“Do you really think you can build this business?”
That’s what someone asked David Ridley during the early stages of his startup real estate investment firm.
Well, David was able to build the business. The firm he founded and lead as CEO, Invesco Real Estate, grew to over $65 billion in assets under management with 20 offices scattered around the world.
But that’s not the most important part of the story.
The most crucial part of David’s story is not that he was able to achieve success. It’s that he was able to achieve success, without regrets.
In the early days of company formation, David sat at a conference table with his partners. That day, they made a pledge they were not going to pay the price that so many pay to be successful. They weren’t going to sacrifice their families. They wouldn’t give in to alcoholism or pride.
How’d they do it?
Well, that’s what David came on the latest episode of the Lead to Grow podcast to talk about.
Here’s what he had to say about the three pillars of achieving success without regret.
1: Maintain a Strong Personal Foundation
Flashback to 1985.
That year, David was down in Houston looking at a piece of real estate for potential investment. At dinner, the broker asked him, “Do you really think you have a chance to build this business? How do you ever think you’re going to compete with JP Morgan or Goldman Sachs?”
David went back to his hotel room and made a list of all his weaknesses: He wasn’t smart enough, he wasn’t gregarious enough, he didn’t know how to sell, and no one knew about their company.
Then, he got on his knees and just surrendered. He asked God to give him a way out of the new venture. And then he asked that if that wasn’t an option, that God would be the CEO.
He ripped up the list and threw it in the trash. He didn’t own those issues anymore and he completely lost the fear of failure.
That was the real beginning of the company.
David describes this as “putting on your own oxygen max.” You can’t help others if you’re not healthy yourself.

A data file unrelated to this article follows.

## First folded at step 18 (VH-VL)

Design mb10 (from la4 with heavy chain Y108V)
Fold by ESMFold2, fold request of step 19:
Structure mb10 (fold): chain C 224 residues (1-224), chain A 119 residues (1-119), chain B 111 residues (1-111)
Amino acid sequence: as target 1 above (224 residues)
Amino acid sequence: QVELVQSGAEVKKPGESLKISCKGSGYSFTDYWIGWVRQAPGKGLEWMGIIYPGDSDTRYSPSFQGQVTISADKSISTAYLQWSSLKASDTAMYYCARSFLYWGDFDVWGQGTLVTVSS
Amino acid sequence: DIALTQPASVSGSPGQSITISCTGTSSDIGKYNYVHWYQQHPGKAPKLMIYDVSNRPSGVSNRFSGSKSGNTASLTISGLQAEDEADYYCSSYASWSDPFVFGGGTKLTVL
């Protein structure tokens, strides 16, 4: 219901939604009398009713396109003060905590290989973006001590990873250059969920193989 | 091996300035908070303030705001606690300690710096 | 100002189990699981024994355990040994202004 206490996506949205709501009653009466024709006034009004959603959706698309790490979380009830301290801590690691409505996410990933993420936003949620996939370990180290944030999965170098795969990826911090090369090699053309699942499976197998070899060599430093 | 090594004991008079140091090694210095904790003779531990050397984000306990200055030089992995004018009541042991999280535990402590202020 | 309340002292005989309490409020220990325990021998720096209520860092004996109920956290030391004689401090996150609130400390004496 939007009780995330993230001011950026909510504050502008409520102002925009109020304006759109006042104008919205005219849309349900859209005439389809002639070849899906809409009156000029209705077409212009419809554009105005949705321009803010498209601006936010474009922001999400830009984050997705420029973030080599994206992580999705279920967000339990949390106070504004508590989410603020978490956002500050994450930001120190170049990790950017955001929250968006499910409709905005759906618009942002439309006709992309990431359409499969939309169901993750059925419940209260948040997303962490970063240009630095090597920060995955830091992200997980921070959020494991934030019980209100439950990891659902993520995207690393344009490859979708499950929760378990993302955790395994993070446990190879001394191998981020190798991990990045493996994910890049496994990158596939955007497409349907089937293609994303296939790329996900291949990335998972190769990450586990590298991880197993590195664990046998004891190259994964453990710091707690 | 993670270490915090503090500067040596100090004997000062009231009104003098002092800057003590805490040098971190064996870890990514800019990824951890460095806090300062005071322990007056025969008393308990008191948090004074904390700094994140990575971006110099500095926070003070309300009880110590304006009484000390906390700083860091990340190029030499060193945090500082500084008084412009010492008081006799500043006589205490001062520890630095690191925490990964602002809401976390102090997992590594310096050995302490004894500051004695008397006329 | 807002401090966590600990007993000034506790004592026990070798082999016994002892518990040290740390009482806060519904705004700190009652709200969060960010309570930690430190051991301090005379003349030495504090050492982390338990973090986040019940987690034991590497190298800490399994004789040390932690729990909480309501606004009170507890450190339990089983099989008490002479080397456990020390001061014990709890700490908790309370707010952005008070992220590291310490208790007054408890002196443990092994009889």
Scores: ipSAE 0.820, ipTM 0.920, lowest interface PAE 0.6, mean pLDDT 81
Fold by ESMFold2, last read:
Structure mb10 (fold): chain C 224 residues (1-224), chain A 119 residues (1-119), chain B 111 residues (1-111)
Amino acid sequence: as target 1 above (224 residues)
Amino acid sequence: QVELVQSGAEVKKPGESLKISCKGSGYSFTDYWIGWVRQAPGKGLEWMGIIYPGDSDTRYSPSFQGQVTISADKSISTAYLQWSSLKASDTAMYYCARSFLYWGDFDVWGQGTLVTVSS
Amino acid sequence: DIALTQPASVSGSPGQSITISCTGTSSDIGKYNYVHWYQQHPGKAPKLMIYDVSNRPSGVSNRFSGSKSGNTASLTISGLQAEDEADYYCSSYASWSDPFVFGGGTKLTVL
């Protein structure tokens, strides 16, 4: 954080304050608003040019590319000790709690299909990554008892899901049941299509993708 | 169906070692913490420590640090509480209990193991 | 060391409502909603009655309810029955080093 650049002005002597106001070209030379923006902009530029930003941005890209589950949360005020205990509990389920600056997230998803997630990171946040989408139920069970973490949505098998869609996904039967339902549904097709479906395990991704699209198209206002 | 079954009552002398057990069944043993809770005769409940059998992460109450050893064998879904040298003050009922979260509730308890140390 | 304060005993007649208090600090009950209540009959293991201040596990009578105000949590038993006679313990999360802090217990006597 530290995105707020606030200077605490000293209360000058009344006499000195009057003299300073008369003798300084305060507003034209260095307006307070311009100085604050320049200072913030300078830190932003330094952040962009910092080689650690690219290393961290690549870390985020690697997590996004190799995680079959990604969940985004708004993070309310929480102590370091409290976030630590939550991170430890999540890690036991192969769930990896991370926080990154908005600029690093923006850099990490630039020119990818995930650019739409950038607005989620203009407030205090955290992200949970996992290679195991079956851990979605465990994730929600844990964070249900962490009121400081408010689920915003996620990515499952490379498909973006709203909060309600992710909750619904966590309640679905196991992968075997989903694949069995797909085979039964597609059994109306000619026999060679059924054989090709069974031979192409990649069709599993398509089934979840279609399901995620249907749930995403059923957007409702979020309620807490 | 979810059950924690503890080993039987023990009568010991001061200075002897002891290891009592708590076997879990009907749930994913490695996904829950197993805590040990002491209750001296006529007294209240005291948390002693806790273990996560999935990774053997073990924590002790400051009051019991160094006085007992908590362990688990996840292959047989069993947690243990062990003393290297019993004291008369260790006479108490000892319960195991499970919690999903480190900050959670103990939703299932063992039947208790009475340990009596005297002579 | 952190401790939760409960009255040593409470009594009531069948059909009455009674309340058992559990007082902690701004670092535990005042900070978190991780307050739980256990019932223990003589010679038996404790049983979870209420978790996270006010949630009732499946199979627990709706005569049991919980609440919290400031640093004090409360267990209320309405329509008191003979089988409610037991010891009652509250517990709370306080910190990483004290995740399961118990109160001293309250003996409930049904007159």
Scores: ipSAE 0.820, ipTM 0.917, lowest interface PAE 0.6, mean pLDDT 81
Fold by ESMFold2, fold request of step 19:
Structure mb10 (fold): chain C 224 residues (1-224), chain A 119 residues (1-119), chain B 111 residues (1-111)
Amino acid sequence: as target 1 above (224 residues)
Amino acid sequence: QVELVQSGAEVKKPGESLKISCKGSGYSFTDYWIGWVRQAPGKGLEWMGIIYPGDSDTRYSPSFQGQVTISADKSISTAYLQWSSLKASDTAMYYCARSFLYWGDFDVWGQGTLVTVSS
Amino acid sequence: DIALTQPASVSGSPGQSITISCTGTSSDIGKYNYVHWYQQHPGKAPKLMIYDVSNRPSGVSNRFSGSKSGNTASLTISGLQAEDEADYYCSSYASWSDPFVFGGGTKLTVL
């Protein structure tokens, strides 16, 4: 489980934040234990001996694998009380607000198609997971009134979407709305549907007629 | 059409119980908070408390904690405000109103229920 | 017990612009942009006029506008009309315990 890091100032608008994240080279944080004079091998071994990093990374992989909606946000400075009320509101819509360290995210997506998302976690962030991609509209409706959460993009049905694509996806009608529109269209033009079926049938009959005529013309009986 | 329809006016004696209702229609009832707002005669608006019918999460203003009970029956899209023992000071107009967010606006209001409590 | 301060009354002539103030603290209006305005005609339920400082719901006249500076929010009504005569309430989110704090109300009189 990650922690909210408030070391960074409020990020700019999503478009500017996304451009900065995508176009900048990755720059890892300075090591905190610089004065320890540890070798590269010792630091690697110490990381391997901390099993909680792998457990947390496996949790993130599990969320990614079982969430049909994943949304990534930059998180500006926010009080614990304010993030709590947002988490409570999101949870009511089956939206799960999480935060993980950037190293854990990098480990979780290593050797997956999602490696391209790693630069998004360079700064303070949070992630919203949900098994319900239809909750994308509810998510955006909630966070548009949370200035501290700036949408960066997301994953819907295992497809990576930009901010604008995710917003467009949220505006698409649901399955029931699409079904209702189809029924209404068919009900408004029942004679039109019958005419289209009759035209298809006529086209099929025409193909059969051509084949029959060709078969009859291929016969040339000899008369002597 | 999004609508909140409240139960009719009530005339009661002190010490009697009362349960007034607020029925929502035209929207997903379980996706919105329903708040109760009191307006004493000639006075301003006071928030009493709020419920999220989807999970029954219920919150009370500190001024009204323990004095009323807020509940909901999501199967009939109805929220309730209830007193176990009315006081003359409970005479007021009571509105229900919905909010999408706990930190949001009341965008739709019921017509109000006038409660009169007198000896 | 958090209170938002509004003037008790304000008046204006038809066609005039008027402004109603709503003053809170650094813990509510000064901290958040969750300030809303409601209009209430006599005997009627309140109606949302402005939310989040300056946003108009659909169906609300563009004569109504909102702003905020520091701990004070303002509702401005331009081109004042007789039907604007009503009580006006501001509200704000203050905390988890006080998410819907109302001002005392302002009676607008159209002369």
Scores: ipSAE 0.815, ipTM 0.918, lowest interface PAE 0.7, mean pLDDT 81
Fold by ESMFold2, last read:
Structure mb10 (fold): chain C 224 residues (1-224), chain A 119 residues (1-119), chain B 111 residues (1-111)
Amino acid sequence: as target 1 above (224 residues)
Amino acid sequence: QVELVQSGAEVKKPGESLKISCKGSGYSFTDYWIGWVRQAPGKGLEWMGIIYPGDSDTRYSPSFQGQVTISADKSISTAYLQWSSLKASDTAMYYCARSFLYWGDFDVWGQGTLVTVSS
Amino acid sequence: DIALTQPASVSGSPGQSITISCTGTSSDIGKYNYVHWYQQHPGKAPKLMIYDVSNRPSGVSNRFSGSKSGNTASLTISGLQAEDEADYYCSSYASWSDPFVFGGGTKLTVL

So, start by setting a strong personal foundation.
2: Build a Strong Organizational Foundation
Once you put on your own oxygen mask on, you’re ready to help others.
The most important pillar in any business is people. You need to give them a healthy environment to work in.
David knew that his people’s health would be the #1 determining factor of the company’s success. He knew that there were certain factors he needed to get right to keep his people and culture healthy.
What are some of those factors?
Inspirational leadership. Leadership needs to “get it.” They need to truly understand how important the health of their people is.
Great companies have great meetings. David’s company had three rules for meetings: Check your ego at the door. There’s no rank in the room. And everyone in the room has an obligation to dissent.
Clear sense of direction.
Robust communication. Up, down, and sideways.
Openly encourage life balance.
When you get these principles right, you find yourself in an upward spiral. Great health produces a values-driven culture, and the market begins to recognize your firm character. And that becomes your branding. The result is that your existing clients want to do more business with you, and prospects want to come work with you.
David was even willing to sacrifice business in the short-term to build his culture: In their first 20 years, David’s company shut their doors for 10 years because they were at capacity.
3: Focus on Elite Client Engagement
If you can get the first two pillars right, you have the power to pursue elite customer engagement.
You can have the best culture in the world, but if you don’t know how to land clients, it’s all for nothing.
So, what are the rules of exceptional client engagement?
Nail down your value proposition. For six months, David and his team would meet early in the morning to talk about their value prop until they had one they all knew was compelling.
Learn the art of war rooms. A war room is a meeting specifically designed for competing most effectively in a competitive market for new clients. If you hold enough war rooms around the competition and figure out what their strengths and weaknesses are relative to yours, you learn how to best position yourself. Then you can beat just about anybody.
Create and deliver effective prospect presentations. The only way you can truly get great at this is to practice. Keep the presentation simple, believable, and understandable.
Do your post-mortems. Immediately. When you don’t win, have the courage to review what happened immediately. Then, when you’ve done about 20 post-mortems you probably won’t keep making those same mistakes.
Every now and then, David would get up in front of his team and say. “Raise your hand if you’re in sales.” He expected everyone to raise their hand because David believes that everyone is involved in client engagement. You may be a fantastic investor or great at operations, but if you can’t engage the client, the company can’t exist. Everyone is in the business of client engagement.
Oh, and one more thing: Remember that your most important prospect is your existing client.